Ferry riders driving to the Main Street Ferry Terminal began using an extra parking lot in May. The city-owned O Club parking lot across the street from the terminal provides 121 spaces under a temporary license agreement with the Water Emergency Transportation Authority (WETA). Despite the added parking spaces, the street shoulders and unpaved lot west of the nearby dog park continue to absorb overflow.
Residents, businesses, city staff and bicyclists will have their last say with the City Council on Feb. 24 for the future of Central Avenue’s design. Proponents claim it will make the street safer for bicyclists, pedestrians and motorists. They fail to mention that the Central Avenue project favors bicyclists’ needs over the existing business needs. It takes away parking spaces near some businesses. It removes an existing truck loading zone area for businesses on the north side of Central Avenue between Webster and Sixth streets.
The Public Works Department is hosting a parking workshop on Tuesday, April 22, at 6:30 p.m. in the Alameda High School cafeteria, Entrance to the cafeteria is on the 2200 block of Central Avenue near Walnut Street.
The department is working to develop a clearer, easier, and more convenient plan to provide access to parking. Staff members will discuss parking improvements for the Park and Webster street shopping districts. The workshop aims to develop better support the shopping districts and reduce greenhouse gas emissions caused by cars circling for parking spaces.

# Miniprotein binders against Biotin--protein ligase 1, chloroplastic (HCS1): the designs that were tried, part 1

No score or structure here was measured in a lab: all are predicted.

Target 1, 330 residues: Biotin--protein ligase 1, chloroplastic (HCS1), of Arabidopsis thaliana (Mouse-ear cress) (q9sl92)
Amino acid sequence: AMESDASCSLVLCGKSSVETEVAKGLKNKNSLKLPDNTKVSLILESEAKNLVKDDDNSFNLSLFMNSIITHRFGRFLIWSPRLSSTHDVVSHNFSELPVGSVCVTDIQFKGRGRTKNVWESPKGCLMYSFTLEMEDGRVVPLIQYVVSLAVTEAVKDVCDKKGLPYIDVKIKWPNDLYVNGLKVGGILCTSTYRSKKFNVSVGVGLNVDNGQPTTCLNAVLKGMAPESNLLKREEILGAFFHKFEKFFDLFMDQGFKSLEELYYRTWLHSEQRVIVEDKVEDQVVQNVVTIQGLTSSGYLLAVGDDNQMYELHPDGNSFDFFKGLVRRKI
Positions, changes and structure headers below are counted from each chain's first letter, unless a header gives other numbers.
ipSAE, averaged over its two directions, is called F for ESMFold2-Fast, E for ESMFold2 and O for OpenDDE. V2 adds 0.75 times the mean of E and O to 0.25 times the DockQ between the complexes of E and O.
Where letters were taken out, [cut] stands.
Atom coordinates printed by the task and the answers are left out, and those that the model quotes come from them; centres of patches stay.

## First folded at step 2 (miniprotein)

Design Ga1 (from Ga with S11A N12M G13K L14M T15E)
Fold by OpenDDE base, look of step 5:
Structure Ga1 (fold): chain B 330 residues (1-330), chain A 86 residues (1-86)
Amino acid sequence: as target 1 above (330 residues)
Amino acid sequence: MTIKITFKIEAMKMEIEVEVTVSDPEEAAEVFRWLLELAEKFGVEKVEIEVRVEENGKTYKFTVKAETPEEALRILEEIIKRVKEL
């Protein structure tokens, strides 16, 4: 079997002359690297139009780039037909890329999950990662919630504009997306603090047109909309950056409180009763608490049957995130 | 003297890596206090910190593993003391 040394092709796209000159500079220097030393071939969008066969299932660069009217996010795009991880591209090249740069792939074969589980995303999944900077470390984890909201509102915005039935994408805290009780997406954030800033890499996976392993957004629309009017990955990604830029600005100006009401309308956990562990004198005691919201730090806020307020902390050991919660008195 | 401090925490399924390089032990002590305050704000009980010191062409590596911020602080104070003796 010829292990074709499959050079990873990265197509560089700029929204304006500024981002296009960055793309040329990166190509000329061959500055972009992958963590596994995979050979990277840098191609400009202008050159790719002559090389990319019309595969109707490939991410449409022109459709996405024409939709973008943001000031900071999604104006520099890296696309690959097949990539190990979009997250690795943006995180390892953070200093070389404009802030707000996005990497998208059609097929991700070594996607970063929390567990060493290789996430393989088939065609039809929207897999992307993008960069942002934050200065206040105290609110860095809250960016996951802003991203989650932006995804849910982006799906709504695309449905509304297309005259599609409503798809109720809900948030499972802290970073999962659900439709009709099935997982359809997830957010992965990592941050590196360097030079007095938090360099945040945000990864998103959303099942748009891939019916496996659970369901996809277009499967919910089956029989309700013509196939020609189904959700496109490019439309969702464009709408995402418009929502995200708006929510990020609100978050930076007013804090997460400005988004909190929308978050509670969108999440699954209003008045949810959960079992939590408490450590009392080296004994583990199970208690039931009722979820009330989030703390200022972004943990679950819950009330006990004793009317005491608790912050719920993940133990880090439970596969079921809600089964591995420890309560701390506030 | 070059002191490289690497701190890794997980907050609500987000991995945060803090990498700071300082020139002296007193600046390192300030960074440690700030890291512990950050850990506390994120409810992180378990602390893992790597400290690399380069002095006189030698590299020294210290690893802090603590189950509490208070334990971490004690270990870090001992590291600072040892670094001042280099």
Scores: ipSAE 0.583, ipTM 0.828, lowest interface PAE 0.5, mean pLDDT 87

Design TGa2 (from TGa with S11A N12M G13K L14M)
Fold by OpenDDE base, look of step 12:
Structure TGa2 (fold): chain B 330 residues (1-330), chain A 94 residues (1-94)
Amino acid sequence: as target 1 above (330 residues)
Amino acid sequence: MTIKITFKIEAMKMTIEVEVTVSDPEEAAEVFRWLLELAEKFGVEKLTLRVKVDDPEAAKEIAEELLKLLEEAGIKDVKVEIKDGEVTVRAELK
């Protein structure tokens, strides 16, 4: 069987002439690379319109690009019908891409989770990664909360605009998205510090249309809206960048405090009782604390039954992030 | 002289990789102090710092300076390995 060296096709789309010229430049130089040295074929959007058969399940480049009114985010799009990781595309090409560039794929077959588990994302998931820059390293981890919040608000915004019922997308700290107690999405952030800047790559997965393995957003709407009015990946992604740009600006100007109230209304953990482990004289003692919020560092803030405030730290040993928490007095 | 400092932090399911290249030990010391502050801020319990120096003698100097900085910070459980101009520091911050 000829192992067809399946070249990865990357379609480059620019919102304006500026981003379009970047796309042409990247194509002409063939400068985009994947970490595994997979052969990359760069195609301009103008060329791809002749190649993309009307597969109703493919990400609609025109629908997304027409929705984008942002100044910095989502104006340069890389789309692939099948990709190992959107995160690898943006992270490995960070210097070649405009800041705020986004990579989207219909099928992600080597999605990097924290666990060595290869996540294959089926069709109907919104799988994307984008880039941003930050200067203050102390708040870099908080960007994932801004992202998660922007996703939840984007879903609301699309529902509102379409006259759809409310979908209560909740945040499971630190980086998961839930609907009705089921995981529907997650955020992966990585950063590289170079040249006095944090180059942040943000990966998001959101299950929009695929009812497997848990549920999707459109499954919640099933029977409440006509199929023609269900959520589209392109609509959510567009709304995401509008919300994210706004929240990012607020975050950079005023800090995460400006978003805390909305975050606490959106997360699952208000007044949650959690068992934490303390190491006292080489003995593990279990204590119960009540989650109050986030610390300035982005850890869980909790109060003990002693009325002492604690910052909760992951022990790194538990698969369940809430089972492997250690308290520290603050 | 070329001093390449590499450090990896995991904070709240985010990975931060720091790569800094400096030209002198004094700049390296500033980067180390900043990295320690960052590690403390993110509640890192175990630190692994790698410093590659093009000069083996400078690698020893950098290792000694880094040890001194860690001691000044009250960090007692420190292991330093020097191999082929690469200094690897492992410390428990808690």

The Alameda Marketplace announced recently it will be sharing a brand, new parking lot under construction at the intersection of Park Street, Tilden Way and Lincoln Avenue. The shopping destination’s current lots adjacent to the building will be getting a complete makeover to comply with state regulations for runoff, as well as provide brand new landscaping and lighting.
The Public Works Department is teaming up with the Park Street Business Association and West Alameda Business Association to conduct a parking meter study. The first step is surveying local users of the city’s meters.
The survey’s aim is "to better support our shopping districts; protect our environment from unnecessary greenhouse gas emissions; and afford shoppers clearer, easier, and more convenient access to parking," the city said in a press release.